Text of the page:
Title: Kingsman: The Golden Circle
Country: UK, USA
Language: English, Italian, Swedish
Genre: Action, Adventure, Comedy
Director: Matthew Vaughn
Writers: Jane Goldman, Matthew Vaughn
Music: Henry Jackman, Matthew Margeson
Cinematography: George Richmond
Tom Benedict Knight
Enticed by a fatter paycheck and more directorial latitude, Matthew Vaughn finally caves in for making his first sequel after many a critically appraised mainstream artifact under his belt, and the outcome is roundly, a major let-down.
Racking up more household names in the beefed-up cast (4 Oscar-winners are at Vaughn’s disposal) and compared with its gratifying first chapter, the second outing of the UK secret intelligence Kingsman is visually derivative and thematically callous. Plot-wise, the faux-father-son correlation between Eggsy (Egerton) and Harry Hart (Firth) is the mainspring in the works after patly resuscitating the latter from the grave beyond, only significantly undercut by a surly Firth who looks like he would rather be in somewhere else than back in the fold. Also the romantic byplay between Eggsy and Princess T of Sweden (Alström) doesn’t register any real chemistry to shore up their devoted union, conversely, it falls right into the fix of cliché and stilted caprice.
On the callous part, casually dispatching the arguably most competent agent of its ilk along with other conveniently home-bound senior honchos, Roxy (Cookson) is graded first among the new recruits in the chapter one, is a misogyny-tinged, lame move and belies that it is still a boy’s game in the vein, a blinkered mindset under the spiffy surface. Then there is a self-sacrifice from one of our beloved characters right before the final battle, sentimentally coupled with John Denver’s country dirge but as Kingsman’s relentless gizmo-purveyor, it really doesn’t make any sense that Merlin (Strong) has no other alternative to deal with a simple land mine, it is at once heroic, vacuous and over-deliberate, yet it is not that egregious when we compare it with Eggsy-Harry pair’s minced liquidation of someone who is clearly not a heinous murderer but has a slightly more world-savvy and self-seeking opinion about the crisis caused by our villainess Poppy (an almost t00 delectable to detest Moore), who is the best thing in this hyperbolic, brand-advertising and inordinately smug hotchpotch of a half-baked cash cow, she should have a robotic army under her command instead of just two miserly ferocious watchdogs and a handful of cannon fodder to safeguard her empire, if she is indeed the richest drug dealer alive.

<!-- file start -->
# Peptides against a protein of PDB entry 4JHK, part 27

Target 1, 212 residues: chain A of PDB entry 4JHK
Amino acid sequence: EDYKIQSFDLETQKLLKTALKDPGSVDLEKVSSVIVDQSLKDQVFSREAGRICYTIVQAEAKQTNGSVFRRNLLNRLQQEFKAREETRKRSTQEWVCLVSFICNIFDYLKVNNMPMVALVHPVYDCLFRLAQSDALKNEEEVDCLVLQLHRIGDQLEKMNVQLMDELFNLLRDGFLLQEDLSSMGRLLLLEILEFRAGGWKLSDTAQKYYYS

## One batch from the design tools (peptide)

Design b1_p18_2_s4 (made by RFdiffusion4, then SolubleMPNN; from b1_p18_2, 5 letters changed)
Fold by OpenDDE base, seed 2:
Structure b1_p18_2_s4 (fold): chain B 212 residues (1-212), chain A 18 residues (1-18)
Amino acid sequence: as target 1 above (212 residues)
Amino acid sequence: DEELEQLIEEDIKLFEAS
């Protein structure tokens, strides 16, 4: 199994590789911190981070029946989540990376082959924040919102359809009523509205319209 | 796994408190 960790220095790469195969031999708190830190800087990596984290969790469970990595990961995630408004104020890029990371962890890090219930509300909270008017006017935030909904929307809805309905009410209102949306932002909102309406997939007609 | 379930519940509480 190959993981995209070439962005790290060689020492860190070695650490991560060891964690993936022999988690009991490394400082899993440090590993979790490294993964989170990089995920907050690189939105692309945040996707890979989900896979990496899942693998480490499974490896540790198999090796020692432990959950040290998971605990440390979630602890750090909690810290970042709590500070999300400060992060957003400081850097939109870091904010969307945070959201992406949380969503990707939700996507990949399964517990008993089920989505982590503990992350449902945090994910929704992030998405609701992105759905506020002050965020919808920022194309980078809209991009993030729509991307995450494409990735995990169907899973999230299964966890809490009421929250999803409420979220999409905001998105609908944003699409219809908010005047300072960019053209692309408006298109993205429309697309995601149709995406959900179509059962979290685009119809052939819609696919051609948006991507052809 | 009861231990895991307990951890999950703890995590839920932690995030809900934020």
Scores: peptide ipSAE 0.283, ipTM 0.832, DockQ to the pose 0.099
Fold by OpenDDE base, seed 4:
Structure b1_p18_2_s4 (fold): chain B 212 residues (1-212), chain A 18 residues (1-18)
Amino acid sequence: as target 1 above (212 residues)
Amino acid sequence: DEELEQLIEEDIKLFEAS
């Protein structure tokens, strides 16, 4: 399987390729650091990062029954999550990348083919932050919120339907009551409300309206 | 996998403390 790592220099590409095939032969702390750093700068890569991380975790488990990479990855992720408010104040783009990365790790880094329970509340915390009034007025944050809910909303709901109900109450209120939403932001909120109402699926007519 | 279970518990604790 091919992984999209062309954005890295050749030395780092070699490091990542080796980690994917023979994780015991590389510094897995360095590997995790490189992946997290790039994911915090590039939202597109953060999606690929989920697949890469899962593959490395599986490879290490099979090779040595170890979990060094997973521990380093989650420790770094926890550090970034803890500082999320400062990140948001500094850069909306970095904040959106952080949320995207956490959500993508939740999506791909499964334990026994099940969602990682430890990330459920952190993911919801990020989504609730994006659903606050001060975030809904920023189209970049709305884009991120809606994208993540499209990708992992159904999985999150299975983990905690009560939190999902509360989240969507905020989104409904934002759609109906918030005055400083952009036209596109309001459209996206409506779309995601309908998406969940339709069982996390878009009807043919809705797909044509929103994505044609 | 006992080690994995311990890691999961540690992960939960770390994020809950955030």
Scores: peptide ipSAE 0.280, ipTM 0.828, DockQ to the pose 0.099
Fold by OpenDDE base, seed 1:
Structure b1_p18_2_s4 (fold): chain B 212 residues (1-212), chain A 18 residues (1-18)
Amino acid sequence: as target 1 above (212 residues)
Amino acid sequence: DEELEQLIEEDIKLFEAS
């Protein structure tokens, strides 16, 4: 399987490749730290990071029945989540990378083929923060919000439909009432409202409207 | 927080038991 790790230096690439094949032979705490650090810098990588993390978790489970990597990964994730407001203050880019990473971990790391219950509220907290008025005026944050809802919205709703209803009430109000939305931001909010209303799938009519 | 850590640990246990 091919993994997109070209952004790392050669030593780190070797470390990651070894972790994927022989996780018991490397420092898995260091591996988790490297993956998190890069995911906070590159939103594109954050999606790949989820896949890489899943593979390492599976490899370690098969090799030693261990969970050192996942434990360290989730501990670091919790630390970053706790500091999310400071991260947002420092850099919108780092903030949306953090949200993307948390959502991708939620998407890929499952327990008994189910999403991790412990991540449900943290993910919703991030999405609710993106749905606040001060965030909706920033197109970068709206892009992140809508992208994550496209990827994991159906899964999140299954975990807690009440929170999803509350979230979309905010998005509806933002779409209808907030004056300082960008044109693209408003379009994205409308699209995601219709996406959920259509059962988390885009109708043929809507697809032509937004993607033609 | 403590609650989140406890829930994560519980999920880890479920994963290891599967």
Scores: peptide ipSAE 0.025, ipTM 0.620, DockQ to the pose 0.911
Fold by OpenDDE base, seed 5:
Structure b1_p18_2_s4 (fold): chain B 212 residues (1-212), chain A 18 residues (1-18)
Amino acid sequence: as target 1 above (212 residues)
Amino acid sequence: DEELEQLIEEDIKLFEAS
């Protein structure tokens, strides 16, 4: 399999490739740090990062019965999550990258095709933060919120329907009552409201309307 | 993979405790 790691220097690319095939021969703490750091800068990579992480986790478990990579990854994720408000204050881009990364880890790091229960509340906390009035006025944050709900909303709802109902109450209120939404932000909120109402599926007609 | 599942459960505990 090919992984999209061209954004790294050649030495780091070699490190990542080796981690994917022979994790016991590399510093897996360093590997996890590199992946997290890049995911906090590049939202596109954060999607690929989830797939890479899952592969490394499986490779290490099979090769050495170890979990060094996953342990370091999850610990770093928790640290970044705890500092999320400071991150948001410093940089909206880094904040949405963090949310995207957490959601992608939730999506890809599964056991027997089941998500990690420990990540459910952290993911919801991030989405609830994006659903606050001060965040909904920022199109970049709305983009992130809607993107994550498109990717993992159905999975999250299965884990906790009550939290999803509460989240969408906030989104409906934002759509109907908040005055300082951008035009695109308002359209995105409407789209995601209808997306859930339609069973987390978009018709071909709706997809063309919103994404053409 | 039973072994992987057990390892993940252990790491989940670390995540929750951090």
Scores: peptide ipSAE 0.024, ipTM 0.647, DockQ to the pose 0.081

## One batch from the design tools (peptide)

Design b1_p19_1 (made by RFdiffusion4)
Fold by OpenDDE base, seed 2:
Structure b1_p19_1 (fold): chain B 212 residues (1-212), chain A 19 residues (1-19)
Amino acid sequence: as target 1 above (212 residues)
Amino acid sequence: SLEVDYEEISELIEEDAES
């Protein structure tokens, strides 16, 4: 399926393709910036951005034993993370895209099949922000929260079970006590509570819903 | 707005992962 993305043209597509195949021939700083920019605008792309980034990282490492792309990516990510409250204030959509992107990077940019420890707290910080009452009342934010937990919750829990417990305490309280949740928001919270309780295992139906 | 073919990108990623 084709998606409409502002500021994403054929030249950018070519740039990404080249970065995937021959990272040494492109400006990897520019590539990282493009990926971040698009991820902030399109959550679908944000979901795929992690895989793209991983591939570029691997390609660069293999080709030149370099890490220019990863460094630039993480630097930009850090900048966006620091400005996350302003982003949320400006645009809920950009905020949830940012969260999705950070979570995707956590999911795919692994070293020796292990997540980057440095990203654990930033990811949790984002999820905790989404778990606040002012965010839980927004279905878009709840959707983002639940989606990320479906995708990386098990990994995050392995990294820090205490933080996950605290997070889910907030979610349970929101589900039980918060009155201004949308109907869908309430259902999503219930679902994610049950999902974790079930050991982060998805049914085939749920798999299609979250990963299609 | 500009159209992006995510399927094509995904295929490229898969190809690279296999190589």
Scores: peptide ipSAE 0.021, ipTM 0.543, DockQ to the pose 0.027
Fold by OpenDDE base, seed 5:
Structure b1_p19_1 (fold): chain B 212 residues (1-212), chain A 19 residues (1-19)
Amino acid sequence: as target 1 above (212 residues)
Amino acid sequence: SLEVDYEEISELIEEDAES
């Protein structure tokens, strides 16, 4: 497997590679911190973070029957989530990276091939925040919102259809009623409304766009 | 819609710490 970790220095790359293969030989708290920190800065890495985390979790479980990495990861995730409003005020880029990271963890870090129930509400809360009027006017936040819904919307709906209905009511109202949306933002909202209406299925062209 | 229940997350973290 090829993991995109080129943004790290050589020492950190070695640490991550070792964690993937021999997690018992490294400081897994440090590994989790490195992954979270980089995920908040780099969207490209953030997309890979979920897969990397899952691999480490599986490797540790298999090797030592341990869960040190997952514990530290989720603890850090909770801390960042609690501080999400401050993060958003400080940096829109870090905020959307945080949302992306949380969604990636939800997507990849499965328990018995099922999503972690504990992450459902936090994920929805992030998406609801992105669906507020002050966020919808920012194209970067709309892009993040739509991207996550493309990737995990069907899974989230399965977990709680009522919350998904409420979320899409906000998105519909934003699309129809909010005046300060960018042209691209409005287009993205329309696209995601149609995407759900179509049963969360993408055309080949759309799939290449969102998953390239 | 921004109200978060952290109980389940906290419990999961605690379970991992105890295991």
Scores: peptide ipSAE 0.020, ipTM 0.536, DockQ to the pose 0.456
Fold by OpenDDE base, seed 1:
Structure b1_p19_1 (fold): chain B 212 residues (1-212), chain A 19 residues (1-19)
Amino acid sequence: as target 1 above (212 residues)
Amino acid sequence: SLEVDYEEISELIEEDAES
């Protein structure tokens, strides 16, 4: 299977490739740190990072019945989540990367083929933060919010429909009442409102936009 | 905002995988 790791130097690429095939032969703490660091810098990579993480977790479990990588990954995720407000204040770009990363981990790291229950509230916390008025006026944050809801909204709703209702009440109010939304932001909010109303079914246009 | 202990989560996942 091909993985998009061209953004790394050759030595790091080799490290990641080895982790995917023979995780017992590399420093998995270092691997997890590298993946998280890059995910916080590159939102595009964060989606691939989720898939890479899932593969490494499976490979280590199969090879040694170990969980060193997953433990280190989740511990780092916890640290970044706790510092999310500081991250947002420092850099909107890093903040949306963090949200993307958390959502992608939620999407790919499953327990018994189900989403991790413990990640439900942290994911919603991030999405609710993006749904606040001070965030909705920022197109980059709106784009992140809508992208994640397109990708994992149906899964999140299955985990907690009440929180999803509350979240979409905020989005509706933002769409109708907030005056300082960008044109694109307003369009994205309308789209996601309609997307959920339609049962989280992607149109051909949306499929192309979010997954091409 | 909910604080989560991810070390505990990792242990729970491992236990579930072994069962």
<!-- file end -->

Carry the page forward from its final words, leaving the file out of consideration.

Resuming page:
Regarding of the money-splurged action pieces, Vaughn ratchets up its CGI-burnished sleekness, scale-related showiness but nothing is even remotely in the same league of the groundbreaking church massacre money shot in the previous one, and the most pernicious thing is, THE GOLDEN CIRLE is so crummy that it conduces to the self-questioning of why one has fallen under the spell of its antecedent in the first place, and it impels me to peruse my rosy review of KINGSMAN: THE SECRET SERVICE (2014) to mollify the grievances, that is a bummer one doesn’t properly foresee!